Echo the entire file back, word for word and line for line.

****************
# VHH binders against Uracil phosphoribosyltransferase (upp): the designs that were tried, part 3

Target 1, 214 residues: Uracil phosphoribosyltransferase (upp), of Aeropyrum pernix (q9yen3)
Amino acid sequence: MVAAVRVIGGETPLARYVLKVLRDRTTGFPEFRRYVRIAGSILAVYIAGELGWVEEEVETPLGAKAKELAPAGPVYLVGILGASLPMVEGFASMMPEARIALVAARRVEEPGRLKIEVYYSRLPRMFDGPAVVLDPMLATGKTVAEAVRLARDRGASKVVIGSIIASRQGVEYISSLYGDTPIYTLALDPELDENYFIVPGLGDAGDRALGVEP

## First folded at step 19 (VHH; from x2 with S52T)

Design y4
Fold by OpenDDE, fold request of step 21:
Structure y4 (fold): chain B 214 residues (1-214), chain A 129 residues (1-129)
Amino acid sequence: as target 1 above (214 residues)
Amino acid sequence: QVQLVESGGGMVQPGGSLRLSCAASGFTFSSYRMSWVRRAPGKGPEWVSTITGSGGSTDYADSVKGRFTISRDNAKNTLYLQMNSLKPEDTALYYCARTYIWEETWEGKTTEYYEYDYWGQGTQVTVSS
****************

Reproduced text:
# VHH binders against Uracil phosphoribosyltransferase (upp): the designs that were tried, part 3

Target 1, 214 residues: Uracil phosphoribosyltransferase (upp), of Aeropyrum pernix (q9yen3)
Amino acid sequence: MVAAVRVIGGETPLARYVLKVLRDRTTGFPEFRRYVRIAGSILAVYIAGELGWVEEEVETPLGAKAKELAPAGPVYLVGILGASLPMVEGFASMMPEARIALVAARRVEEPGRLKIEVYYSRLPRMFDGPAVVLDPMLATGKTVAEAVRLARDRGASKVVIGSIIASRQGVEYISSLYGDTPIYTLALDPELDENYFIVPGLGDAGDRALGVEP

## First folded at step 19 (VHH; from x2 with S52T)

Design y4
Fold by OpenDDE, fold request of step 21:
Structure y4 (fold): chain B 214 residues (1-214), chain A 129 residues (1-129)
Amino acid sequence: as target 1 above (214 residues)
Amino acid sequence: QVQLVESGGGMVQPGGSLRLSCAASGFTFSSYRMSWVRRAPGKGPEWVSTITGSGGSTDYADSVKGRFTISRDNAKNTLYLQMNSLKPEDTALYYCARTYIWEETWEGKTTEYYEYDYWGQGTQVTVSS